Double negatives come in many flavors in addition to the familiar “we didn’t find no money” type. Our friends at the website Language Log keep an archive of documented cases of “misnegation,” featuring popular head-scratchers like “I can’t help but not be X,” “I don’t doubt
This month’s workout, “Hyphens, Part 3a,” centers on CMOS 17, paragraph 7.89 (our famous hyphenation table), and in particular the first half of section 3, “Compounds Formed with Specific Terms.”
How long will your copyright last? The answer depends on a number of factors, including the year it was created, how many authors there were, and where it was published. New to the 17th edition of The Chicago Manual of Style is
Every year at holiday time we’re delighted to send our readers this printable PDF that you can cut and fold to make a miniature decorative edition of The Chicago Manual of Style.
This year we’ve updated the file with
Q. “How do you feel about lastly?” Q. “Under what circumstances can one put a comma after so?” Q. “It’s up to You. The question is whether to capitalize up.” Read the answers to these questions and more at The Chicago Manual of Style Online Q&A. #ChicagoStyle Chicago style is named for The Chicago Manual of Style, a reference book…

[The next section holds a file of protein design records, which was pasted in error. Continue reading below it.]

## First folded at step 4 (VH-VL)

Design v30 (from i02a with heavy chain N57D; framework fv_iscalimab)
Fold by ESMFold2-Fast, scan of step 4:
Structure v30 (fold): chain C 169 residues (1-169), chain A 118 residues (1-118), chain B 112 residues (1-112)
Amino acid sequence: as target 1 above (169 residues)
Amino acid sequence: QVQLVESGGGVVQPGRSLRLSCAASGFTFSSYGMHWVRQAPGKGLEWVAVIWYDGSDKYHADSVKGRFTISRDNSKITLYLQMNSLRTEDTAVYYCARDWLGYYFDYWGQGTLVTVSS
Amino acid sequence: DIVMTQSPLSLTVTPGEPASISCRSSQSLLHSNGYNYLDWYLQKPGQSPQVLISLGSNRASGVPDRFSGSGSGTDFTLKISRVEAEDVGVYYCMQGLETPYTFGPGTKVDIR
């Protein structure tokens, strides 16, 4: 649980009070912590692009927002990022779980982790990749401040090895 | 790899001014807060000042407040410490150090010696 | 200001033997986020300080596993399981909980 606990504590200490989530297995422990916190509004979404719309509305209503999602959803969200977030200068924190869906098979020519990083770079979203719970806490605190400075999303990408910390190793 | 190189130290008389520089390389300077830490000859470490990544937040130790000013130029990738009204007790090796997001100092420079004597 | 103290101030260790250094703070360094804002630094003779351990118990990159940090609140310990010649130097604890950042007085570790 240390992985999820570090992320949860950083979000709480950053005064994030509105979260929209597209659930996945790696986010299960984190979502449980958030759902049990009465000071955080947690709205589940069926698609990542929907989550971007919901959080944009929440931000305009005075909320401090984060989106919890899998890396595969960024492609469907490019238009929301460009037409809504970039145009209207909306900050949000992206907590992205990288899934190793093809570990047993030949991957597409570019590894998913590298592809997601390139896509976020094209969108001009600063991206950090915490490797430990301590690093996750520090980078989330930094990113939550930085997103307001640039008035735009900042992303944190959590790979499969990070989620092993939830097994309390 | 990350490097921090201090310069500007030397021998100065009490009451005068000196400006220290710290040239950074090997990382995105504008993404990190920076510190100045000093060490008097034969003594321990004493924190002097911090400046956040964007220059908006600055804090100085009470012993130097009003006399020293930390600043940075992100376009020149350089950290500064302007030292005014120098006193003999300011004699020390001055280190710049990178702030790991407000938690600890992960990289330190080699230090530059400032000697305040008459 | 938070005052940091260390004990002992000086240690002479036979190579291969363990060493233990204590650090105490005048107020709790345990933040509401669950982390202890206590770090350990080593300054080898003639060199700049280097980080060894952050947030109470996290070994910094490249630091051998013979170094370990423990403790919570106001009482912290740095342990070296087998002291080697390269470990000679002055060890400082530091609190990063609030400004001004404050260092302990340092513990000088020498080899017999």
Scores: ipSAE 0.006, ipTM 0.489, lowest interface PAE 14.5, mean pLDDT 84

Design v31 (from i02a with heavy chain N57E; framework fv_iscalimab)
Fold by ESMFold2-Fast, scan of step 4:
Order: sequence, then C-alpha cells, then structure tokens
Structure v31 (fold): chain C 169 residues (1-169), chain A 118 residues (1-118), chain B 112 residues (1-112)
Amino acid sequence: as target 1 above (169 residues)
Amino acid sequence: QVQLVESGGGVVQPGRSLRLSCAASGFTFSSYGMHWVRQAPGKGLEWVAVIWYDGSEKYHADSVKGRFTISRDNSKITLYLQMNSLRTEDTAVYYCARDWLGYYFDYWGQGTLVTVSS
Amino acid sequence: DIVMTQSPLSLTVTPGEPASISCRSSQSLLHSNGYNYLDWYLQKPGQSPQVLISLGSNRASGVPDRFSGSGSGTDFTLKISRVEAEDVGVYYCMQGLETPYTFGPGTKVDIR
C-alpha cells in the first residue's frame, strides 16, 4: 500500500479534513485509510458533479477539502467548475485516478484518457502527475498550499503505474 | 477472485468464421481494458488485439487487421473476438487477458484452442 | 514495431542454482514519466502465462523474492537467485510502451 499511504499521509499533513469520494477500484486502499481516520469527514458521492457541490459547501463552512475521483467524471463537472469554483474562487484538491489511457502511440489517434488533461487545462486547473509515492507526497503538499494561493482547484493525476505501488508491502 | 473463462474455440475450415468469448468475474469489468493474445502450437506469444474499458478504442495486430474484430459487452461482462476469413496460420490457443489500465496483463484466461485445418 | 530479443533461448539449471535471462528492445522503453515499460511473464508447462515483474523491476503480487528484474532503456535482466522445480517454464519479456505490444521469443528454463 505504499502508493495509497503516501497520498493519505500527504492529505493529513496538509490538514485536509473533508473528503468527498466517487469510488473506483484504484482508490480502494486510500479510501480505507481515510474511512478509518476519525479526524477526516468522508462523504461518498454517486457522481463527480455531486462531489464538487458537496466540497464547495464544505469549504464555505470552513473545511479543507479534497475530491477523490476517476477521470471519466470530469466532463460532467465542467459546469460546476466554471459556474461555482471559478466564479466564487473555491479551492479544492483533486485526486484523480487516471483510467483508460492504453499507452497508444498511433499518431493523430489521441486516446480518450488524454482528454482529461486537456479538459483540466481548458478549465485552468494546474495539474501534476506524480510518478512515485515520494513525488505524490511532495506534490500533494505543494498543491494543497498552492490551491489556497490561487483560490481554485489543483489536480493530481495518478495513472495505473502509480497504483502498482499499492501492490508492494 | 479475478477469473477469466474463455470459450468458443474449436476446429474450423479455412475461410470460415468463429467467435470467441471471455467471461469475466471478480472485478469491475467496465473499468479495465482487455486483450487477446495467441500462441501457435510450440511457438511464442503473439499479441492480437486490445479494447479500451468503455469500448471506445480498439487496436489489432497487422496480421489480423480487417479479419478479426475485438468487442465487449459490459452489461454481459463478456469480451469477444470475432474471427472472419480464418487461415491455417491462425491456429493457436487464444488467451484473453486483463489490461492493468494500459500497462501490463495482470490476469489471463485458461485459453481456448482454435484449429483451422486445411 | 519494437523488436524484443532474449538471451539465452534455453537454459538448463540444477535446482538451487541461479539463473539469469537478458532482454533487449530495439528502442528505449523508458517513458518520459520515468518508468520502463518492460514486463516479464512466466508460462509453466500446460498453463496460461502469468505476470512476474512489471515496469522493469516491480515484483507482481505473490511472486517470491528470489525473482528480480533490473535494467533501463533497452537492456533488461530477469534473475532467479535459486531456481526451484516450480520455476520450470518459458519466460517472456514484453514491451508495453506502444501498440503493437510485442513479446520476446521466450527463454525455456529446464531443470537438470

This month’s workout, “Word Usage, Part 4,” centers on section 5.250 of CMOS 17. Today we focus on words beginning with the letter h. Writing and editing are more efficient when you never have to look up harken or dither over hangar versus hanger.
Although it seems simple enough to include the author’s name as the first element of a citation, CMOS users have questions about how to do it. Here are a few pointers from paragraphs 14.73–74 of the Manual.
We know The Chicago Manual of Style is big. The new 17th edition weighs in at over three pounds and is 1,146 pages long. Something we hear in emails to our Q&A is “I know it’s in there, but I can’t find it!” So here’s a valuable searching tip:
This month’s workout, “Abbreviation of Names and Titles,” centers on CMOS 17, paragraphs 10.11–27.
One of the most tweeted updates to The Chicago Manual of Style in the recently released 17th edition was its change in the recommended spelling of email: no more hyphen. On the whole, the reaction of users